North Korea’s most recent ballistic missile test demonstrated a significant leap forward in the country’s strike capabilities, with many experts agreeing that the missile’s trajectory indicates a possible range that could easily reach as far as Alaska.  The United States has long worried about a nuclear North Korea with ballistic missile platforms capable of reaching the mainland, and in recent weeks, that possibility has become more likely than ever – begging the question, what should you do if nukes ever do start falling out of the sky?

Fortunately, here in the United States, the possibility of a horrific nuclear death isn’t a new fear, and our government has already devoted a fair amount of time and resources to figuring out just that.  Thanks to decades of worrying about Soviet ICBMs, the federal government already has a pretty strong idea of what you can and can’t survive in the immediate aftermath of a nuclear strike – right down to what kinds of beverages are expected to hold their taste in the fridges of what’s left of your local 7-11.  For the record, beer and soda are both said to hold up rather well.

Unfortunately, if you find yourself caught up in the initial blast of a nuclear strike, no amount of statistical research is going to save you from turning into a Kentucky-fried version of yourself, but if you’re one of the (un)lucky few to find yourself intact amidst the rubble that was once your town, there are some quick decisions you can make that will dramatically improve your chances at survival: particularly in terms of avoiding the nuclear fallout.

Assuming you don’t have one of these nearby.

While the phrase “nuclear fallout” is pretty commonly known, what exactly fallout is tends to be misunderstood.  In effect, the fallout you need to worry about after a nuclear strike is a loose mixture of bomb material, ash, soil, debris, and anything else that was vaporized and irradiated by the blast.  This snow-like mess combines with the missile’s released radiation to make the perfect cocktail for an awful death – that is – unless you know how to avoid it.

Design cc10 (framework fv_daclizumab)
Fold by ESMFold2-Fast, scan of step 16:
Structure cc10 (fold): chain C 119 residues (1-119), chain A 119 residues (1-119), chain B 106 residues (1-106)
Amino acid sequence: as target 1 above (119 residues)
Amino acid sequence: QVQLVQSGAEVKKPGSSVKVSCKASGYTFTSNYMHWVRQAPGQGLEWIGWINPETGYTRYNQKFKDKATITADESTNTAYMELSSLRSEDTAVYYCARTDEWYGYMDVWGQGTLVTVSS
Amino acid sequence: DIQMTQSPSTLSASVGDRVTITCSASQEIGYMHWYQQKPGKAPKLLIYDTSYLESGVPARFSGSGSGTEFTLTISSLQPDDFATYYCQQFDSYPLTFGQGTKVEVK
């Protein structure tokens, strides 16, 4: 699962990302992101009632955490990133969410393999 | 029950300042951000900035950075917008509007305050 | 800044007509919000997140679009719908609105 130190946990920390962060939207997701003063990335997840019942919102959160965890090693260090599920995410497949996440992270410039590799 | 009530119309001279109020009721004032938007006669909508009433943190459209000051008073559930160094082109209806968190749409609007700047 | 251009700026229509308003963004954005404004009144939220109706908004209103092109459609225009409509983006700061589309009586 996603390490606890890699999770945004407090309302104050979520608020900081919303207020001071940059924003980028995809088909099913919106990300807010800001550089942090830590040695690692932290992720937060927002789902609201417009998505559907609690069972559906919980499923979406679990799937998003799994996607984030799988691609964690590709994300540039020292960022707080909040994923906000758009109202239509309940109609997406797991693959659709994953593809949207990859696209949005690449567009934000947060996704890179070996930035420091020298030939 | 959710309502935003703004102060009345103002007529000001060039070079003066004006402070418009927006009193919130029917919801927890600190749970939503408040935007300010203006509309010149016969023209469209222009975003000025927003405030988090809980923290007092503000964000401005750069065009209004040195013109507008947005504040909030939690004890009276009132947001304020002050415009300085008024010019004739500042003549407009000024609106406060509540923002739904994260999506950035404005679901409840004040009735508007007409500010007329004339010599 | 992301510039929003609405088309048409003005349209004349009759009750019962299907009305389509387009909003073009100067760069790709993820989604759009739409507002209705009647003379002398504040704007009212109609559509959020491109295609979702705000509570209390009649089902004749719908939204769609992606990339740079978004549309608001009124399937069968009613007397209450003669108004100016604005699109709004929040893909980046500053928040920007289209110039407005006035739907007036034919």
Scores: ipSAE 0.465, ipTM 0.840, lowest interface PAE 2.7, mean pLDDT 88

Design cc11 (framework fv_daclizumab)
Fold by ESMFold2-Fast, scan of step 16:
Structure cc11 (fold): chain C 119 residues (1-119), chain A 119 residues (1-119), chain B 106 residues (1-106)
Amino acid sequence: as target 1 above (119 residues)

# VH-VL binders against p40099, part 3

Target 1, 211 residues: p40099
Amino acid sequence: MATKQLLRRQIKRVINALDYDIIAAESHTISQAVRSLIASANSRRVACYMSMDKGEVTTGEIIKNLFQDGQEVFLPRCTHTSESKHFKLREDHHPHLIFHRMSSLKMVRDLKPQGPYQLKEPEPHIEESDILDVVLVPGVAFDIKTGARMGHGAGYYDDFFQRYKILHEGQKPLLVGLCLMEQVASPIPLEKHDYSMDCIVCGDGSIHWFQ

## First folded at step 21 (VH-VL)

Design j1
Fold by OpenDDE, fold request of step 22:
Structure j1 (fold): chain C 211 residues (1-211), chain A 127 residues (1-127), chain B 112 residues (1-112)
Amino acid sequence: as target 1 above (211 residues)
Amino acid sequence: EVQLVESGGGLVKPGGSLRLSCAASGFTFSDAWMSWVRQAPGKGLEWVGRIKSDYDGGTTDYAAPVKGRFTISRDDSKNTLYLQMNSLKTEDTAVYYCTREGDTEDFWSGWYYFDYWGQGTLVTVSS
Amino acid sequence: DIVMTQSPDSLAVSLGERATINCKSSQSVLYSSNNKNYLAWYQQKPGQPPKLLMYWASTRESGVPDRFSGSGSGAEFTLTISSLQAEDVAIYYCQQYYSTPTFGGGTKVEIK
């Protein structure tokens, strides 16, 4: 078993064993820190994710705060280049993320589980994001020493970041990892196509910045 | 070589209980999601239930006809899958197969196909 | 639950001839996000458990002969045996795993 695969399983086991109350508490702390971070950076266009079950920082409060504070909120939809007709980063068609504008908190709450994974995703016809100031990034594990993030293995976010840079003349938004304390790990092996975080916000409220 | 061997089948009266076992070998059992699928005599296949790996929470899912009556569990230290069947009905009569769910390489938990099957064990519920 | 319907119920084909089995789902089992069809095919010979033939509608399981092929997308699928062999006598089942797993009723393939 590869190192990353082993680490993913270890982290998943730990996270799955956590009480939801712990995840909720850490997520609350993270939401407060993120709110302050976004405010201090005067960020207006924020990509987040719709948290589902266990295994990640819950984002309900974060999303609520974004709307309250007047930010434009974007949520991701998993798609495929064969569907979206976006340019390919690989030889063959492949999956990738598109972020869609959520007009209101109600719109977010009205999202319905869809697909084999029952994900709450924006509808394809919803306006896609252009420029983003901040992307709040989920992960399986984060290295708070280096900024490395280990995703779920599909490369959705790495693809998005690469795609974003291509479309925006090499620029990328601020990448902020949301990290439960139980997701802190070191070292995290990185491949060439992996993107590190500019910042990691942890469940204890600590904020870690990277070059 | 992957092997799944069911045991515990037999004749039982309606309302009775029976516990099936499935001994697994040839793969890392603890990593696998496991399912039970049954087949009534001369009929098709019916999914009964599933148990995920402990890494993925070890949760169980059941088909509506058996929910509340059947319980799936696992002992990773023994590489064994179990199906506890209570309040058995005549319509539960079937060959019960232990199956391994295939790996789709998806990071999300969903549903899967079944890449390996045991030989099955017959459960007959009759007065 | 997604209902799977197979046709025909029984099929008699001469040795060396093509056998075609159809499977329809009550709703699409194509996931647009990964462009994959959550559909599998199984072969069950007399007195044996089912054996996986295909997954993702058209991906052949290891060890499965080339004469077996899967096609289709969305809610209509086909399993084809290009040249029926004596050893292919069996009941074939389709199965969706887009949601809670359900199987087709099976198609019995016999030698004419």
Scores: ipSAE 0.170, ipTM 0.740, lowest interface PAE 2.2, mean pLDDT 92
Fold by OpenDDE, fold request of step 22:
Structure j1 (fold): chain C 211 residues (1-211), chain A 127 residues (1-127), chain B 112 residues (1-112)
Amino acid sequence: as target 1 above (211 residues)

Believe it or not, if your house is still standing, it may actually be a suitable location to wait out the worst of the radiation before moving to a better spot or, hopefully, getting rescued.  There are, however, some better options if they’re available to you. The Environmental Protection Agency has released guidelines that grade different forms of shelter on their ability to protect you from nuclear fallout.  The grades, which range from 0 (no protection) to higher than 200 (maximum protection), are based on the materials used as well as other variables; like the floor you’re on and if there are any windows.

To gain a perspective of what each grade means in terms of radiation absorbed, simply add a “1/” in front of each.  A regular one-story wood house would subject you to 1/2-1/3 the nuclear fallout you’d experience outside, a deep basement beneath an office building would leave you with only 1/200th of the exposure.

Image courtesy of FEMA

Your average wood-frame house offers only a grade 2-3 level of protection from nuclear fallout, while a concrete basement below it would offer something close to a grade 10.  If your house is more than one story, the additional levels will increase the protection offered in your basement, meaning a basement beneath a two-story brick veneered house would actually offer upwards of grade 20 protection.

Sub-basements, or multiple level concrete basements beneath larger structures offer even more protection, reaching as high as 200 beneath a five-story building with an additional floor of basement above you.  Likewise, the first level of a basement beneath a large office building would likely provide a similar level of protection.